Juvenile Justice Programs across the nation could face $50 million in cuts outlined in the White House budget proposal. The Obama budget calls for “tough choices,” including a revamp of the way states must qualify for funding, based on how well they meet federal standards.
Title II formula grants would come out of a $120 million fund called the Juvenile Justice System Incentive Grants. States would have to compete for rewards, based on how well they use evidence-based strategies, diversion programs and whether they reduce disproportionate minority contact (DMC). Youth Today digs into this new concept and how it might work.
The President’s budget is a mix of cuts paired with some increases that could affect communities in different ways, according to thecrimereport.org. On the plus side, the Justice Department may get a 2% increase over all, including more money for the FBI, and $600 million for communities to hire first responder police officers. On the down side, the DEA faces cuts, and the Office of Justice Programs could take a large hit, hurting state and local crime prevention.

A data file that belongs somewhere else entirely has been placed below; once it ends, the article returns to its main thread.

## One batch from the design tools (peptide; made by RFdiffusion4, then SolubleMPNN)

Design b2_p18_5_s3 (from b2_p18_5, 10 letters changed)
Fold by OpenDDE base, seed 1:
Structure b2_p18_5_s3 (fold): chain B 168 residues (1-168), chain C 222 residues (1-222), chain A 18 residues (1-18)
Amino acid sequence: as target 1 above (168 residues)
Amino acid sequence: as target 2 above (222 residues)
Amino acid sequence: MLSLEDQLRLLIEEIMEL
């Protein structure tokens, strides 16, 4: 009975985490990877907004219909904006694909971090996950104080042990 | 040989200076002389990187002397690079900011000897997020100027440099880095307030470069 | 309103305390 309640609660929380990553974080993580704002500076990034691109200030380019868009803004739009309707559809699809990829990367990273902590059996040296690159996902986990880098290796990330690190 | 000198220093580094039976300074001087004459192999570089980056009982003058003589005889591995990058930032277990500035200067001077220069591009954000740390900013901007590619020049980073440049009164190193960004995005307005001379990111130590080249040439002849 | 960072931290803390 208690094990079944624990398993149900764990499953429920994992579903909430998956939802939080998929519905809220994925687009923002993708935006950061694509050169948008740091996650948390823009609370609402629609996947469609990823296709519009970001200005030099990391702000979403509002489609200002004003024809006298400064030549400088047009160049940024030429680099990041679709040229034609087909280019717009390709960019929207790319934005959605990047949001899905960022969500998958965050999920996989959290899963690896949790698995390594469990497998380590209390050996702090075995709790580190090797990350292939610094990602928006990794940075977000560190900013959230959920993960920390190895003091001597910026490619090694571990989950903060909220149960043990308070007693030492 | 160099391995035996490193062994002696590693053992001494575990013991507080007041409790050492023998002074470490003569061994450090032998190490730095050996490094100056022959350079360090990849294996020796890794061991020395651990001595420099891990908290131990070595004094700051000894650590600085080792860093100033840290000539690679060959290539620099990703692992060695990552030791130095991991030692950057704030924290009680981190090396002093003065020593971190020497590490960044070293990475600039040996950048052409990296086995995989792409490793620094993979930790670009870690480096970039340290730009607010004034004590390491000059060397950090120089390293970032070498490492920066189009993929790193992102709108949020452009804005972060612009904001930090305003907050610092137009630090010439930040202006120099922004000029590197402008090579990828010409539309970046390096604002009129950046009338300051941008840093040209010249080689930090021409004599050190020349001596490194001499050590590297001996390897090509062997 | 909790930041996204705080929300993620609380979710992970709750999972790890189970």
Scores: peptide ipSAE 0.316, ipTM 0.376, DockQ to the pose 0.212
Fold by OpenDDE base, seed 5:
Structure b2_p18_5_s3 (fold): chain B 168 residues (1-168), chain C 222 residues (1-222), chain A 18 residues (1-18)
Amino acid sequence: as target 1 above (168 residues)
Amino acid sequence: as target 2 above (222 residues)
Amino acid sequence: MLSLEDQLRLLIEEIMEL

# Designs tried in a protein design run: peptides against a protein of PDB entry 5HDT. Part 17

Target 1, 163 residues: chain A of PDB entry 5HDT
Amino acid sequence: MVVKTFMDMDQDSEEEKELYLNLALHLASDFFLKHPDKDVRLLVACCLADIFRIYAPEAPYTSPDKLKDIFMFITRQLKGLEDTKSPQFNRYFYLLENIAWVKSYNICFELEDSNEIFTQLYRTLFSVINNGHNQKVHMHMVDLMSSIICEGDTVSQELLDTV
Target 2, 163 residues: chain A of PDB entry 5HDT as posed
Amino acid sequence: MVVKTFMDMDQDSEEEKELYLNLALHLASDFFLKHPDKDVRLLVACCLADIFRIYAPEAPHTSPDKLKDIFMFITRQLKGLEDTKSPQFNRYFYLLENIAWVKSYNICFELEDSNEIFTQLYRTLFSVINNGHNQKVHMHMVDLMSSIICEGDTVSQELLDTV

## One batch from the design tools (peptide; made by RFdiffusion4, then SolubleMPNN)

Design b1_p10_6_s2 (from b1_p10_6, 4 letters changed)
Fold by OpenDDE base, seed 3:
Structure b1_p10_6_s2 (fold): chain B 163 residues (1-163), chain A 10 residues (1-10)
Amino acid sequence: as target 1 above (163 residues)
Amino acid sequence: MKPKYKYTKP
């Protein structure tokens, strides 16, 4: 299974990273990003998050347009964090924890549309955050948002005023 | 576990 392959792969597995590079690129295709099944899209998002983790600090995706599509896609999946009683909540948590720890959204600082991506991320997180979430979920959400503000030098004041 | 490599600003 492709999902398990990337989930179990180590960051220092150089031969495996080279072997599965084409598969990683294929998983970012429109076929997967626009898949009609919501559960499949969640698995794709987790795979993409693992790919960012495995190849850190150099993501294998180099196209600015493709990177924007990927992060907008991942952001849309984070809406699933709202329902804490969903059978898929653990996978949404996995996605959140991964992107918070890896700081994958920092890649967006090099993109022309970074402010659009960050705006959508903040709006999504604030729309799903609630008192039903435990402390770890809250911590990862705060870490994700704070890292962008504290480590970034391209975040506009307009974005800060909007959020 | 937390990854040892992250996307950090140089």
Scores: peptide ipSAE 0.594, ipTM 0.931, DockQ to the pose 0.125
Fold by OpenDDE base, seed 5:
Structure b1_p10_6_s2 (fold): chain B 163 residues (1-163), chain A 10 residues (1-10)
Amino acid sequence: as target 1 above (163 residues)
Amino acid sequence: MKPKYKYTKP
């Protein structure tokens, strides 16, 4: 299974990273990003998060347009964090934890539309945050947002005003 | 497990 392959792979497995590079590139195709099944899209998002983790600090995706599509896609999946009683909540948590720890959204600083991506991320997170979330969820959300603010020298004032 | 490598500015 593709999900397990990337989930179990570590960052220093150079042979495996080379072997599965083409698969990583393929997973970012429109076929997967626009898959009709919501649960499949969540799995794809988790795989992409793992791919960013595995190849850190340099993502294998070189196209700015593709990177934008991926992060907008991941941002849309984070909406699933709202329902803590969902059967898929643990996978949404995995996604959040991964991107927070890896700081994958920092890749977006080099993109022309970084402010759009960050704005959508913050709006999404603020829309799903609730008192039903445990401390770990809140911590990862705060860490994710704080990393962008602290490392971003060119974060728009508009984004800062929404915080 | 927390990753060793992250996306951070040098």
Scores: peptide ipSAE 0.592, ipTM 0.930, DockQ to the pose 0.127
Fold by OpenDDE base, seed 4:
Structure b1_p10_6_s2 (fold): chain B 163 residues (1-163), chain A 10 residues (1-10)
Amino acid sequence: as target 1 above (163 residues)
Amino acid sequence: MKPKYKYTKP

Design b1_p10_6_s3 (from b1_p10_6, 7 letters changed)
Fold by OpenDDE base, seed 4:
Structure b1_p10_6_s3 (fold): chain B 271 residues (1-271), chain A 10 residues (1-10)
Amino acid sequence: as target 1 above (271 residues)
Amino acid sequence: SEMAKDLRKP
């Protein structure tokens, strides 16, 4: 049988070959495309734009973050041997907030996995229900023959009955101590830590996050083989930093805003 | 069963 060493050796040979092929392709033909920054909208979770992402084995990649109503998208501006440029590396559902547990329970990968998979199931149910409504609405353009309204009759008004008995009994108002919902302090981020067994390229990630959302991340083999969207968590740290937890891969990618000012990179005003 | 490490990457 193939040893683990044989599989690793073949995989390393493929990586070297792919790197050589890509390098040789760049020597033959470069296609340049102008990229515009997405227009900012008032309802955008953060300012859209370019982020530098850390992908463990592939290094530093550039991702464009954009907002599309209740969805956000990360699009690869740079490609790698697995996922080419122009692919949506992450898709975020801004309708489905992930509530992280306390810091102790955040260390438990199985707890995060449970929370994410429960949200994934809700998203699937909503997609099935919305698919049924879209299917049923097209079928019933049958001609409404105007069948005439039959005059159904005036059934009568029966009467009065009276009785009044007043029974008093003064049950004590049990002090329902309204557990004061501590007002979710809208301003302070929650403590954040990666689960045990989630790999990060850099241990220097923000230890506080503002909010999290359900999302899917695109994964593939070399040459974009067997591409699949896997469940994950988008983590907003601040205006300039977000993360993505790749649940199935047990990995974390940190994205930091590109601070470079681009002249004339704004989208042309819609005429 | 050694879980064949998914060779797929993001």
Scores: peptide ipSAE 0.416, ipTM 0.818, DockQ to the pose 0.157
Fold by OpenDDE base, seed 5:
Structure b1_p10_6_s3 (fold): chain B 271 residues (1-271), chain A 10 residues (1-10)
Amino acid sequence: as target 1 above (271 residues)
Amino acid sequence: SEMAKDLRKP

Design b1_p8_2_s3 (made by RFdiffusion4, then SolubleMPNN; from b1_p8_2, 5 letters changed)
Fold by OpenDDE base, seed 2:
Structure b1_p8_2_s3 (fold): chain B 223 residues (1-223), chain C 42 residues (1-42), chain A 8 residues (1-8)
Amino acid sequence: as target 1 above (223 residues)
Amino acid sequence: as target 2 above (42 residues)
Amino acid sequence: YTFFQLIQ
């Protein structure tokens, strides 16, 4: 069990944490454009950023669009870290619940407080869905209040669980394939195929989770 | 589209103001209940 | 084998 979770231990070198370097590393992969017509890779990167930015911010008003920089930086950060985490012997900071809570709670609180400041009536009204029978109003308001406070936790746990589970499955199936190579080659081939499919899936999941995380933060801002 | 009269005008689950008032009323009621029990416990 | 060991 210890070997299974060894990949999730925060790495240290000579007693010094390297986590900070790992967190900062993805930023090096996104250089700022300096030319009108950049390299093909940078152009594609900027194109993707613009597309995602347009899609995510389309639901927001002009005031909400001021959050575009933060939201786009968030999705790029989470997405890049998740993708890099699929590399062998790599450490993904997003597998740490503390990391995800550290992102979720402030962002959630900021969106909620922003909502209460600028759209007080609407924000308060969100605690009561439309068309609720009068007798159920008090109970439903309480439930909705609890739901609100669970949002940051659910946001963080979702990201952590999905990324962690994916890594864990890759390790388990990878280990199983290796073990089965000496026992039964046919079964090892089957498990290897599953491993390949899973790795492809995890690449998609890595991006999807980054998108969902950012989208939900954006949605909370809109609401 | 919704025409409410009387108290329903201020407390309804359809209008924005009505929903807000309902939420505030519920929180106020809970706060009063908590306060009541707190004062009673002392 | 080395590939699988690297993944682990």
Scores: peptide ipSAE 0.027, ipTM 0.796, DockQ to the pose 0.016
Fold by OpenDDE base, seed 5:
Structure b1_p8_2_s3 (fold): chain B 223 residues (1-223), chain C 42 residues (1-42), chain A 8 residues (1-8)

Republican proposals from the House Appropriations Committee are even more severe, according to Youth Today. That plan would cut all funding to programs like YouthBuild, teen pregnancy prevention, Teach for America, and state grants for incarcerated youth. AmeriCorps and the Corporation for National and Community Service would be gutted. Juvenile justice grants and Law Enforcement Assistance Grants (including Byrne) would face sharp reductions.